You never know when or where a blessing will come your way.  The trick of it is to not expect a blessing — just do the right thing — and let the goodness  flow over you.

In the past, I’ve written here in the Boles Blogs Networkeven though I can’t find the actual article right now to link it — about other “David Boles” people in the world or “Danny Boles” or “Doody Boles” or “Debbie Boles” or “Davon Boles” or or “Dennis Boles” or “Declan Boles” or “Damnyou Boles” who use my Gmail address as their Gmail address because they are not paying enough attention to what their email address really is as they are typing.

Getting someone else’s email happens as a daily part of my routine.  I get bank notices and overdue insurance bills and military savings plans payouts and a whole host of other highly private and embarrassing legal and medical miasma from people that should never end up in my Inbox.

Usually, I just get the wrong email and trash it because it’s almost always a service registration that gets sent to my email address.  The unfortunate part is that when that person tries to make any account change using my email address, that change notification verification comes to me, and not them, and they get locked out of their account because I’m not verifying anything I haven’t done.  That’s actually a good thing — for them! — because then they might finally start to realize their mistaken email address.  I can’t contact those false users because to reply to their email notification would mean me replying to myself.

The other day, I received a flood of new service registrations for a bank, a lawyer, an online pharmacy and a bunch of other, Southern, local businesses.  “Here we go again!” I shouted at my Gmail Inbox.

A few days later, I received an email reply to a “David Boles” in the South and, this time, that David Boles filled in a contact form that the business was using to process his request for service.  I saw a phone number!  Ah-ha!  I finally had a way to call one of my Gmail imitator nemesisii and tell him to knock it off and to learn his own email address and stop using mine!

As his phone rang in my ear, a weak voice answered.

THE REAL DAVID BOLES:  Hello, my friend!  Is this “David Boles?”

THE SOUTHERN DAVID BOLES: (Long, long, long, pause).  Uhm.  Yes?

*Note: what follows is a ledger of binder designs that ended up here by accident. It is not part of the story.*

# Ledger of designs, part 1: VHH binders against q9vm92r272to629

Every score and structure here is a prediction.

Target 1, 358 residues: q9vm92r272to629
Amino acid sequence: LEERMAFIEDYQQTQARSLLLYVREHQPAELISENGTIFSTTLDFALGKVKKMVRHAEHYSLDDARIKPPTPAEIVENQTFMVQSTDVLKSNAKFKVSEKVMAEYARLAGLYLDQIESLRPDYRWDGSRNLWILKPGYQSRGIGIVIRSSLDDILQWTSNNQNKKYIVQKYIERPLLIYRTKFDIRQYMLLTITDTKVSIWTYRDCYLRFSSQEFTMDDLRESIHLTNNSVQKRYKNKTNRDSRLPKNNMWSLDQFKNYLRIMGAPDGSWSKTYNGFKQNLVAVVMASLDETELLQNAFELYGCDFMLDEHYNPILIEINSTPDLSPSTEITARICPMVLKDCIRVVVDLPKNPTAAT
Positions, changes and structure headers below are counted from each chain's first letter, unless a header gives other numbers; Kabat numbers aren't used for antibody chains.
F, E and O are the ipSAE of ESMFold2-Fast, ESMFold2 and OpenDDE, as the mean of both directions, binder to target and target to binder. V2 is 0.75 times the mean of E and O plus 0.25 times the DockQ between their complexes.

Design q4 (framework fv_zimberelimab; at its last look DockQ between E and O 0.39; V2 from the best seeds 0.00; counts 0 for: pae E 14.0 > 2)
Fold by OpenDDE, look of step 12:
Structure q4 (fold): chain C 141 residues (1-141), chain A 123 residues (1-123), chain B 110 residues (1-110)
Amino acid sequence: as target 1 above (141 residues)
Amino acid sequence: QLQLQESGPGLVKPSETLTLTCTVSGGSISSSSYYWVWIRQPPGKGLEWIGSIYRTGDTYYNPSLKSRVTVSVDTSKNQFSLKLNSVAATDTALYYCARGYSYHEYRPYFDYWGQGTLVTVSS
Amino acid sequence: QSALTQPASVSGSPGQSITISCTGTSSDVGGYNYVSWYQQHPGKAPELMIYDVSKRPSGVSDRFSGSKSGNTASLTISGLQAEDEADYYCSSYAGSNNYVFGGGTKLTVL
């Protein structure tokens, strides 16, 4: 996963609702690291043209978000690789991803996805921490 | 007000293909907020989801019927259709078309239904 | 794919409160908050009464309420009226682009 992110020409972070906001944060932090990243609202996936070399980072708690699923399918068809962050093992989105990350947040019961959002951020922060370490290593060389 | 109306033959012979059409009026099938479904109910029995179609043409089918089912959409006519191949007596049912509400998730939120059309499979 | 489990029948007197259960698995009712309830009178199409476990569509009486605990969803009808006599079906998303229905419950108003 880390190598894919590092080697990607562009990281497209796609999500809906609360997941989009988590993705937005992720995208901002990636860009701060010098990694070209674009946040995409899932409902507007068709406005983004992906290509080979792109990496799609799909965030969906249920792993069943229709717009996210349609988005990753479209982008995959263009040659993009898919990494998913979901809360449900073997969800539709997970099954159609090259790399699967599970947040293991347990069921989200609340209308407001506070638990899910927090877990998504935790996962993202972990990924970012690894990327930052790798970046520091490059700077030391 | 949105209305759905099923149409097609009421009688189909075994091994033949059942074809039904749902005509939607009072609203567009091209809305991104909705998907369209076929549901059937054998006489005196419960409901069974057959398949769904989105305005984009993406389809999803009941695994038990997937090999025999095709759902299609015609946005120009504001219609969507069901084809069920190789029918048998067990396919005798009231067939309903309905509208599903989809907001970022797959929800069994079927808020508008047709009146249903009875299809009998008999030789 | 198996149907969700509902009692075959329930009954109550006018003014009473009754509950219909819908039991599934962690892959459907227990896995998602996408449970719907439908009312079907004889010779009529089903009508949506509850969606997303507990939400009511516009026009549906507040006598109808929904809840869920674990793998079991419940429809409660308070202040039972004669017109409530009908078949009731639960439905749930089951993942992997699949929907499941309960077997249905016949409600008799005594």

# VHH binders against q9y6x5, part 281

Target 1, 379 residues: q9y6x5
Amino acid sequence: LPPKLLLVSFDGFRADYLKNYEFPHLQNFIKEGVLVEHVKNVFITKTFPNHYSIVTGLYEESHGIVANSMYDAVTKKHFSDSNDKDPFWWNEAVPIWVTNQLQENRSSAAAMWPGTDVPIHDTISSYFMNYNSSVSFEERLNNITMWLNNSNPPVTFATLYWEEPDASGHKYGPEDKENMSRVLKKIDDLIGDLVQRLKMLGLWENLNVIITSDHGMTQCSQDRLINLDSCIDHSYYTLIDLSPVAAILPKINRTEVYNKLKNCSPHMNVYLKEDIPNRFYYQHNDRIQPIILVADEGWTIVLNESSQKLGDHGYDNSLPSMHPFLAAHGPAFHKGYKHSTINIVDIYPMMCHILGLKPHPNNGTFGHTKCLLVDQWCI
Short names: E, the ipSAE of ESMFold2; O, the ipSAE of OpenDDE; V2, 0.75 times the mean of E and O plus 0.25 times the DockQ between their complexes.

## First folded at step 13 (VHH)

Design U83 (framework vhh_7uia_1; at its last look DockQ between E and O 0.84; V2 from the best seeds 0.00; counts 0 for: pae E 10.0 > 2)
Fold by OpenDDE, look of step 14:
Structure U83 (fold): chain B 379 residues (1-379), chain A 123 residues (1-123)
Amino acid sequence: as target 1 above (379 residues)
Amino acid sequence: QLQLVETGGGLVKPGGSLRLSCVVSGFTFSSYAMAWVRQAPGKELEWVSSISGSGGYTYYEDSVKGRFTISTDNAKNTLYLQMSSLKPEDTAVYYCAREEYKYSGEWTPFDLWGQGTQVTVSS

THE REAL DAVID BOLES:  Hello, David Boles!  This is the New Jersey David Boles!  You are the Southern [actual State and city name redacted for privacy] David Boles and it is a pleasure to finally meet you.  Do you know [redacted]@gmail.com is not your email address, because it is my email address?

THE SOUTHERN DAVID BOLES:  Oh, no.  I am so sorry.  I am so embarrassed.  The second you read the email address, I knew what mistake I’d made.

THE REAL DAVID BOLES:  I feel for you, because I’m getting all your service registration notices and, until today, I didn’t have a way to get in touch with you to tell you what was happening.

THE SOUTHERN DAVID BOLES:  I’m sorry.  I was in a car accident several months ago and I hurt my head and my back and my leg.  I’ve been laid up in the hospital for four months.  My pastor visited and told me I had to get on with my life and to get out of bed and walk.  He said I couldn’t heal myself from a sickbed.  He was right.  I got up and I walked.  And I started to get back into my life.  But I remembered my email address wrong.  I’m so sorry to have bothered you.

THE REAL DAVID BOLES:  It’s not a problem.  I’m glad you know now and I hope you feel better soon.

THE SOUTHERN DAVID BOLES:  I’m embarrassed, but I feel better, yes.  It was a blessing to have you call and I’m thankful.  That road has given me many blessings because I know where I’d be if I didn’t end up in the hospital.  So, thank you again, and if you’re ever down my way, you always have a place to stay.

THE REAL DAVID BOLES:  I thank you for the offer and if you’re ever up here, you’re welcome to stay with us, too.

THE SOUTHERN DAVID BOLES:  Thank you.  I really do thank you.

Never question the mystery of the blessed road — just accept the goodness and keep flowing down the path — and, also, keep checking every now and again to make sure you’re still using the right email address.

8 Comments

  1. Great article and I’m glad you were able to help the gentleman. I regularly get misdirected e-mails and as often as I try to help the people in question, I rarely get even so much as a head nod of gratitude — but I’d rather help and get nothing than not help and let someone wonder why they aren’t getting their email! 🙂

    1. I recently received a legal court document that was sent to my email address with about 50 people on the CC: list. I did my generic, REPLY ALL tactic telling them they were emailing the wrong person, and the lead lawyer who originally sent the email and attachment and replied to me alone saying, “You are removed, and NEVER EMAIL ME AGAIN!”

      That was nasty — AND ALL CAPS, TOO! Would he have preferred I just keep quiet and keep reading his secret legal documents?

      So, I went back and copied all the CC: people in the original email message and pasted them into the CC: window of my reply to his private email message. I told him there was no need to get snippy because I was only trying to be helpful.

      He did did not re-reply.

  2. There has been many times I have ‘re-directed’ a misdirected piece of information, and I have been amazed, as you are, at the snippy, ungrateful, responses I’ve received. It’s as if to them I have intruded, when it’s the other way around.